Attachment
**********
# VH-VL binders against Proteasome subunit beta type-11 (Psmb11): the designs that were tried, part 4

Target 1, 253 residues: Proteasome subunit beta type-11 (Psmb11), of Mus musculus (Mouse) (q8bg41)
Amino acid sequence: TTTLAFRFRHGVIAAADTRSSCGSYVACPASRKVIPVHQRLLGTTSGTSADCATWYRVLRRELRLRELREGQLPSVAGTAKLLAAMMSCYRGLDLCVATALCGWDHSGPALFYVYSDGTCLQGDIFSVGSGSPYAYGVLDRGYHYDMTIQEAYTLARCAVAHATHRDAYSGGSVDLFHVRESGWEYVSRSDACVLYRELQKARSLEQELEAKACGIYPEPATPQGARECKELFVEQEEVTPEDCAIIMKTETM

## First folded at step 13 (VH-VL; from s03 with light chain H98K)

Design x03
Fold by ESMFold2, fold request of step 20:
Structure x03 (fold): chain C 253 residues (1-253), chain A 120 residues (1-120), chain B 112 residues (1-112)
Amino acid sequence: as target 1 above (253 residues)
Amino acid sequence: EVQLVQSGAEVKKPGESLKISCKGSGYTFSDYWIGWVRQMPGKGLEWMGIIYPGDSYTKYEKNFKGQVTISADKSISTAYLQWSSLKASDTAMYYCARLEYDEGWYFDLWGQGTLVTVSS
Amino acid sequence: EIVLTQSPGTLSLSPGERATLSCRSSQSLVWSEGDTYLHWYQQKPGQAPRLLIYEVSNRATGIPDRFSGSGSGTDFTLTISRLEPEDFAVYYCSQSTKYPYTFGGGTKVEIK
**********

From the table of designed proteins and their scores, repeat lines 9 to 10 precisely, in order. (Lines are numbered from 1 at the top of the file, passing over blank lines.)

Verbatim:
Amino acid sequence: EVQLVQSGAEVKKPGESLKISCKGSGYTFSDYWIGWVRQMPGKGLEWMGIIYPGDSYTKYEKNFKGQVTISADKSISTAYLQWSSLKASDTAMYYCARLEYDEGWYFDLWGQGTLVTVSS
Amino acid sequence: EIVLTQSPGTLSLSPGERATLSCRSSQSLVWSEGDTYLHWYQQKPGQAPRLLIYEVSNRATGIPDRFSGSGSGTDFTLTISRLEPEDFAVYYCSQSTKYPYTFGGGTKVEIK